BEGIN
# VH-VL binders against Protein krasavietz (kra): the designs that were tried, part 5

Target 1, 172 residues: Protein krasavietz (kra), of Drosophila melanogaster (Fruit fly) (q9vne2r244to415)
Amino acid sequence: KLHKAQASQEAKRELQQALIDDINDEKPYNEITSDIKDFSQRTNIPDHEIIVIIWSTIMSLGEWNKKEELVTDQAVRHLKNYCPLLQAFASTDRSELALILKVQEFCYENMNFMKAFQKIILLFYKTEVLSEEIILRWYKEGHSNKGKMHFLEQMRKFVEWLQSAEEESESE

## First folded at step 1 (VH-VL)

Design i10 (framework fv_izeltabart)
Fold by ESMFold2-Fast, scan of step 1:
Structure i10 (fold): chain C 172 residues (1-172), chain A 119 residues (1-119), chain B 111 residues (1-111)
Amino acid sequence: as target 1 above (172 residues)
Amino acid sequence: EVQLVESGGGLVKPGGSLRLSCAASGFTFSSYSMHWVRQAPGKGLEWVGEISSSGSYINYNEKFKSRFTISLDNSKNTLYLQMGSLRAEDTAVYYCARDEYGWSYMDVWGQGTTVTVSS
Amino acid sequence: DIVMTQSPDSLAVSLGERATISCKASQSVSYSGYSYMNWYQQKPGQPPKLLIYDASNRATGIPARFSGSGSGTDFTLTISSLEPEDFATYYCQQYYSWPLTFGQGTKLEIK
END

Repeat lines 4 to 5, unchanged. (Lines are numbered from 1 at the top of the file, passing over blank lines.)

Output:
## First folded at step 1 (VH-VL)

Design i10 (framework fv_izeltabart)